Barkley L. Hendricks (American, 1945–2017)
Lagos Ladies (Gbemi, Bisi, Niki, Christy), 1978
Oil, acrylic, and Magna on canvas
72 × 60 in. (182.9 × 152.4 cm)
© Barkley L. Hendricks. Courtesy of the Estate of Barkley L. Hendricks and Jack Shainman Gallery, New York.
In 1977, Hendricks traveled to Lagos, Nigeria, to attend FESTAC (Second World Black and African Festival of Arts and Culture). There he met these women, who worked as cooks at a hotel. Photographs show them outdoors, standing on sandy ground. Transporting them to the flatness of a white-on-white painting, Hendricks showcases the range of the women’s skin tones and variety of their shoes. An early critic accused Hendricks of using the “same all-purpose brown” for his figures, on which the artist later reflected: “Damn, even Stevie Wonder and Ray Charles can see a difference in the variety of skin handling I was involved with! The attempt on my part is always to address the beauty and variety of complexion colors that we call Black.” Painting about a hundred years earlier, the American artist James McNeill Whistler (whose portraits are in the Frick's collection) also experimented with form, limited palettes, and flesh color in his portraits.
Speaker Dr. Zoé Whitley on Lagos Ladies (Gbemi, Bisi, Niki, Christy)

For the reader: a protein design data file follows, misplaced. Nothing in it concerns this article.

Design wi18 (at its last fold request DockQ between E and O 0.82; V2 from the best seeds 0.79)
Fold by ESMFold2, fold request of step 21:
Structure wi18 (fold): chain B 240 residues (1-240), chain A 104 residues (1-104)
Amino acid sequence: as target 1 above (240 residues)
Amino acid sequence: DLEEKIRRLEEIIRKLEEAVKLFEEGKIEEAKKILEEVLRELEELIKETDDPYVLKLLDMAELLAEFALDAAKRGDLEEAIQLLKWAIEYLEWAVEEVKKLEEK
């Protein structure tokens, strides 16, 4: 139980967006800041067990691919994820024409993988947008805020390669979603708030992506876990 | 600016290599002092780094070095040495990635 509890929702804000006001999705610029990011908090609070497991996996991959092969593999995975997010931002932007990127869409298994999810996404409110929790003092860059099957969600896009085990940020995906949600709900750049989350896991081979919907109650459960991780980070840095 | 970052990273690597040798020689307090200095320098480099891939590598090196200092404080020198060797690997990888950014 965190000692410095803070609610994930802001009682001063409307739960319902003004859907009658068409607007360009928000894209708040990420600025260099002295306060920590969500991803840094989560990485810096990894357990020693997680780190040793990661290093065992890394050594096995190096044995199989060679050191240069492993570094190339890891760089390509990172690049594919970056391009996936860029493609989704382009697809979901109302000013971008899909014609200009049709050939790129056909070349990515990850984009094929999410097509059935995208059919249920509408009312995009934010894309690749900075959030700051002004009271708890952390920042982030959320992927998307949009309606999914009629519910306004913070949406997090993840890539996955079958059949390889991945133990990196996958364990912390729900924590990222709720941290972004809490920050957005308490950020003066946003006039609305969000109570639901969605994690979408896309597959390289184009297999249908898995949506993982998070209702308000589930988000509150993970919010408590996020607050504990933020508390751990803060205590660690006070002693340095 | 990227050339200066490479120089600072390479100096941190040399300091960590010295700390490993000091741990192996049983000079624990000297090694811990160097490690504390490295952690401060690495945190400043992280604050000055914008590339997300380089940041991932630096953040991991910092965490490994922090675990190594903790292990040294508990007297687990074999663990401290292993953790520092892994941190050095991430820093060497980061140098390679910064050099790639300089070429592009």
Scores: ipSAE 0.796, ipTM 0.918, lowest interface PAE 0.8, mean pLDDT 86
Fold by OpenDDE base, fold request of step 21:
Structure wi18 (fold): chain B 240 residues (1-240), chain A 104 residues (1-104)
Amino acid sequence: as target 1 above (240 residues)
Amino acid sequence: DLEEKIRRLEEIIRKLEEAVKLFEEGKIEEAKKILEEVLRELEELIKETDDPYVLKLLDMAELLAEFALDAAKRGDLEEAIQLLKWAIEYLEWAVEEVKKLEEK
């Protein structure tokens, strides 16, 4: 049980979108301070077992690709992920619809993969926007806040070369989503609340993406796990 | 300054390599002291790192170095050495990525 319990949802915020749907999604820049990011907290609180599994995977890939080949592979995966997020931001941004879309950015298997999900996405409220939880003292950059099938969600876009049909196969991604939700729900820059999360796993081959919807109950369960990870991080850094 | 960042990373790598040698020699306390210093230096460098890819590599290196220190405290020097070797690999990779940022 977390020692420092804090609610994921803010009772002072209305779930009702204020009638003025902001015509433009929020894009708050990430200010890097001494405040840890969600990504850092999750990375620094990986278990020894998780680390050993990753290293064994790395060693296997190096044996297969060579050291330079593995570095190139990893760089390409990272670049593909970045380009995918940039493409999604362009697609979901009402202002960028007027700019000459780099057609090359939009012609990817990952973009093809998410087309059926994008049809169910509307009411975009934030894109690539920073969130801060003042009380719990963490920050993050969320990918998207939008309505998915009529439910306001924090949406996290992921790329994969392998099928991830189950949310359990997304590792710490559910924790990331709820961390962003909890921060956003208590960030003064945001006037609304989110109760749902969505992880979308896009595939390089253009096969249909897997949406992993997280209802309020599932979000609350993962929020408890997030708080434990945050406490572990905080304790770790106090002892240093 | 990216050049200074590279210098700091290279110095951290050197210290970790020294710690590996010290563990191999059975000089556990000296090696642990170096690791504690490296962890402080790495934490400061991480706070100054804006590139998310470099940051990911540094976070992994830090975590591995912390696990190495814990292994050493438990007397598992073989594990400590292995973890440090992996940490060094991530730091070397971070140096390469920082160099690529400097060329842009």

Lagos Ladies was completed in the year following FESTAC '77. It was described by Ebony magazine as a “family reunion” for the whole of the African Diaspora. It was held in Lagos, Nigeria. Pre-eminent attendees included musicians such as Stevie Wonder, Sun Ra, Gilberto Gil from Brazil, Miriam Makeba from South Africa, and writers such as Nigeria’s Wole Soyinka and the singer from Trinidad the Mighty Sparrow. Notably, for Barkley Hendricks, the festival was not the artist’s first time travelling outside the United States.
In fact, he told me that while he enjoyed travelling in Africa, he never felt compelled to alter his personal aesthetic as an artist to make it "more African," to visualize some immediately legible notion of Africa (using, say, a high-saturation color palette preferred by some artists or by referencing specific, recognizable West African textile patterns).
He was consistently drawn to people and so identifying compelling subjects for his work was just as easy in Lagos as it would have been in Philly or New Haven. Barkley considered his camera to be a “mechanical sketchbook.” He translated a photograph of a group of friends into this, one of his most enduring limited palette paintings. Their white uniforms establish a continuous field while their postures, expressions, accessories, and hairstyles each a very distinctive presence.
Hendricks' striking combination of slow-drying oil paint and fast-drying acrylic paint defines each woman’s pristine uniform, her skin tone and her distinctive jewelry. He adds to this the defining detail of each wearer’s shoes in yellow, green, red and blue. He crops the feet as a means of effectively conveying them as larger-than-life personalities, albeit on a slightly smaller than life-size scale of canvas.
Make no mistake: had he wanted to depict the cityscape of Lagos, he would have been up to the task! He spent every summer painting precise landscapes in Jamaica and also spent considerable time in Ghana. He had a very particular intention when painting people. He was drawn to them, not their surroundings.